This summer during the Coronavirus pandemic, I have returned to bodybuilding at 55 to help me get back in shape as I get older. My previous experience with bodybuilding was to keep me strong and safe for an independent research project in Italy that required lifting, moving and examining 2,000-year-old stone epitaphs ranging from 20-100+lbs stored in museum depositories in Rome and Naples.
Through bodybuilding, my aim was to strengthen my back, legs, arms and shoulders so that I could lift, move and examine these heavy stone epitaphs safely and carefully. Bodybuilder and Personal Trainer Nola Trimble at Quads Gym in Chicago crafted a program to meet my health and fitness goals. We even made a fitness video to encourage other women my age that it is never too late to begin a strength training program with a bodybuilder. My trainer Nola made training a lot of fun. Her program debunks the myth that women who body-build will become too muscular or masculine in appearance.
When I was in my thirties and serving in the US Army, fitness was a requirement. Running and doing push-ups and sit-ups were a daily routine as a soldier. After my military service, I integrated rigorous exercise and bodybuilding into my daily routine. This health practice in my mid-forties gave me such a sense of accomplishment.
At age 49, I started a two-year graduate program in Historic Preservation at the School of The Art Institute in Chicago (2015-2017). My master’s thesis focused on the need for conservation of Roman Jewish stone epitaphs in Italian museum depositories and required researching stone epitaphs from ancient Rome. It was urgently important to maintain my strength and endurance in order to lift and conduct on-site condition assessments on these cumbersome stones.
While completing my thesis at The Art Institute of Chicago, to maintain my physical endurance and fitness, I also conducted running tours for Chicago Running Tours and more.
Since Covid hit, I live fulltime in Cori, Italy. The gym closure during lockdown, forced me to step up my game and develop my own cardio endurance routine to improve overall muscle endurance. I innovated and adopted to Cori’s ancient hilly terrain and created my own stamina building through cobblestone step-master workouts.
Cobblestone step work out
Taking giant big steps in a forward and upward climb targets my glutes, upper thighs and hamstrings.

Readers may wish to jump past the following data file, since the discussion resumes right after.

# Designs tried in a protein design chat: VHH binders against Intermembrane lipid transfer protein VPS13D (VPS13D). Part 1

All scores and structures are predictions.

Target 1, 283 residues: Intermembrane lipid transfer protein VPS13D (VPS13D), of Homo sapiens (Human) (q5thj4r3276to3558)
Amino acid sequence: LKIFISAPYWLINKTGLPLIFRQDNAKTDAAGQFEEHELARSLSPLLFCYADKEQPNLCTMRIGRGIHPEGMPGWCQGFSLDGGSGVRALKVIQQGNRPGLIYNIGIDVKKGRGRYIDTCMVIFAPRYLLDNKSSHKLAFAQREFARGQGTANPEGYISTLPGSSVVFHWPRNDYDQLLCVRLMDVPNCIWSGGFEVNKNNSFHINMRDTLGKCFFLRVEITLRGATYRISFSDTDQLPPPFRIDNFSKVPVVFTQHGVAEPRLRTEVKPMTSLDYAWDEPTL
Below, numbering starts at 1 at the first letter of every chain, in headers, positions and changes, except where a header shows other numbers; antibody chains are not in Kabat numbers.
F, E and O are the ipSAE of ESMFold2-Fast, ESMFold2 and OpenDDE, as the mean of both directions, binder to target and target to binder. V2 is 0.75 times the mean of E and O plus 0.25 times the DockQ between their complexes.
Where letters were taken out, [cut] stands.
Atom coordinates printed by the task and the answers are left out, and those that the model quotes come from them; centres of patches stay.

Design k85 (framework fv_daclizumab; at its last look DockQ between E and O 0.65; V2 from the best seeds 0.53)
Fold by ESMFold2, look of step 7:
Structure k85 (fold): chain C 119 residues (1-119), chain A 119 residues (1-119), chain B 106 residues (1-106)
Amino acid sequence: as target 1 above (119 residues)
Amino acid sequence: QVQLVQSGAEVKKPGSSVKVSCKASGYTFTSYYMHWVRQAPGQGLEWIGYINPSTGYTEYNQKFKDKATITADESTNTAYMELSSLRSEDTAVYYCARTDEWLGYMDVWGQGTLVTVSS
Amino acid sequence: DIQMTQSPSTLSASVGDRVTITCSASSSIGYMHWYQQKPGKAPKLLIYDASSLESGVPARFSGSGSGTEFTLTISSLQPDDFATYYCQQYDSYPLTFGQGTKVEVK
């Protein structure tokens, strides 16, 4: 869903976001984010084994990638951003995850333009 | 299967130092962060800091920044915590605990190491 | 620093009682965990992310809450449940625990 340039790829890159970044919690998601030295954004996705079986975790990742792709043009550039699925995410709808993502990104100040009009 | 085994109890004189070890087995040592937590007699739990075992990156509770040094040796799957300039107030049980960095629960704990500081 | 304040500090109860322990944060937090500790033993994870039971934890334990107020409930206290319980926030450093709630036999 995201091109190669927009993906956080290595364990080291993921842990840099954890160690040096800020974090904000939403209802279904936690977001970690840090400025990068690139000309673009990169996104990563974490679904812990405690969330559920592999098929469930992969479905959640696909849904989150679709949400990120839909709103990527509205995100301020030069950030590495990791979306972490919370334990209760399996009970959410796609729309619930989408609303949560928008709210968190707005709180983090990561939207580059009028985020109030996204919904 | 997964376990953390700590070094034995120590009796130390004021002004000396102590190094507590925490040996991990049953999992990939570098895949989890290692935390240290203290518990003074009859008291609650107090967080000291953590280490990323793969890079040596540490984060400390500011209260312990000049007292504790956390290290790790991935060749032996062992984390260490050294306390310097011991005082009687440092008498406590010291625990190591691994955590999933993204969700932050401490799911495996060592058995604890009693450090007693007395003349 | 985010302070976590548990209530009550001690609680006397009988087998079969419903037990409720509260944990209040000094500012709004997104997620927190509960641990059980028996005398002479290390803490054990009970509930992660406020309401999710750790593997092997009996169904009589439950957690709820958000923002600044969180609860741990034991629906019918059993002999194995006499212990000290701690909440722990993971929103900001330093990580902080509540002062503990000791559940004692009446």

No pain no gain: cobblestone hill workout
To tone and work on my legs (quads), I turn around and climb up the cobblestone hill backwards. I include crossover steps by slightly turning right, then left, as I climb up backwards to work on my hips (abductor muscles).
Cardio and upper-body workout
To add cardio and upper body work out, I sprint up a few cobblestone steps and pause in a Medieval piazza to jump rope. Jumping rope helps with my coordination and strengthens my ankle joints, quadriceps, and general core.
Then, to work out my upper body area; chest, shoulders and triceps. I do two sets of push-ups for a straight two minutes each. I position myself in front of a sixteenth-century church and use the stone to do a set of inclining push-ups and declining push-ups.
Now I am 55, I am on a mission to stay stronger than ever, lose the extra weight I gained that comes with getting older and focus on remaining positive while I patiently wait to return to Chicago to complete my Spertus Institute program, visit with my family and friends and volunteer at the Clarke House museum during my visit. These exercises encourage me as I continue to cope with unemployment, my unknown future in academics/work, and the life cycle of aging. It is exhilarating to be able to integrate my physical fitness regimen with the geographical terrain, cobblestone hillside streets and the cultural history of my ancient neighborhood of Cori. It enlivens the breath of life in me!
The Greek philosopher Herophilus wisely remarked:
When health is absent, wisdom cannot reveal itself, art cannot manifest, strength cannot fight, wealth becomes useless and intelligence cannot be applied.